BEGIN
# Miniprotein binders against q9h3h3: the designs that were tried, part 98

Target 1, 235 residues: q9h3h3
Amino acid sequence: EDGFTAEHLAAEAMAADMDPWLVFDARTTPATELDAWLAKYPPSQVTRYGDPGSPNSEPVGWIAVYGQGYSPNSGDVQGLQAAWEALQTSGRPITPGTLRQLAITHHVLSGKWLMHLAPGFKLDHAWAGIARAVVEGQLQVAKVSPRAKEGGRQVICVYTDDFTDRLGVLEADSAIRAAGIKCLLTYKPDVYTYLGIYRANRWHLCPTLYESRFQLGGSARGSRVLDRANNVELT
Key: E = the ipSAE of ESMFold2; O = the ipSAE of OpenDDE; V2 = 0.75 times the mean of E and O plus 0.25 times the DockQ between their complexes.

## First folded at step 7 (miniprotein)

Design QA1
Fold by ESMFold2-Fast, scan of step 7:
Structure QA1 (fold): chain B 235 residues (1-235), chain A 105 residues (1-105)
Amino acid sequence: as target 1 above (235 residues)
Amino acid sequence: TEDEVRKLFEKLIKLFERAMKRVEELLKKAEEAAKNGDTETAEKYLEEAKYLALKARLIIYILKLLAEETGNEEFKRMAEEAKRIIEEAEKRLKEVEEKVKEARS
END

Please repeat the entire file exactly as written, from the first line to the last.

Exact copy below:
# Miniprotein binders against q9h3h3: the designs that were tried, part 98

Target 1, 235 residues: q9h3h3
Amino acid sequence: EDGFTAEHLAAEAMAADMDPWLVFDARTTPATELDAWLAKYPPSQVTRYGDPGSPNSEPVGWIAVYGQGYSPNSGDVQGLQAAWEALQTSGRPITPGTLRQLAITHHVLSGKWLMHLAPGFKLDHAWAGIARAVVEGQLQVAKVSPRAKEGGRQVICVYTDDFTDRLGVLEADSAIRAAGIKCLLTYKPDVYTYLGIYRANRWHLCPTLYESRFQLGGSARGSRVLDRANNVELT
Key: E = the ipSAE of ESMFold2; O = the ipSAE of OpenDDE; V2 = 0.75 times the mean of E and O plus 0.25 times the DockQ between their complexes.

## First folded at step 7 (miniprotein)

Design QA1
Fold by ESMFold2-Fast, scan of step 7:
Structure QA1 (fold): chain B 235 residues (1-235), chain A 105 residues (1-105)
Amino acid sequence: as target 1 above (235 residues)
Amino acid sequence: TEDEVRKLFEKLIKLFERAMKRVEELLKKAEEAAKNGDTETAEKYLEEAKYLALKARLIIYILKLLAEETGNEEFKRMAEEAKRIIEEAEKRLKEVEEKVKEARS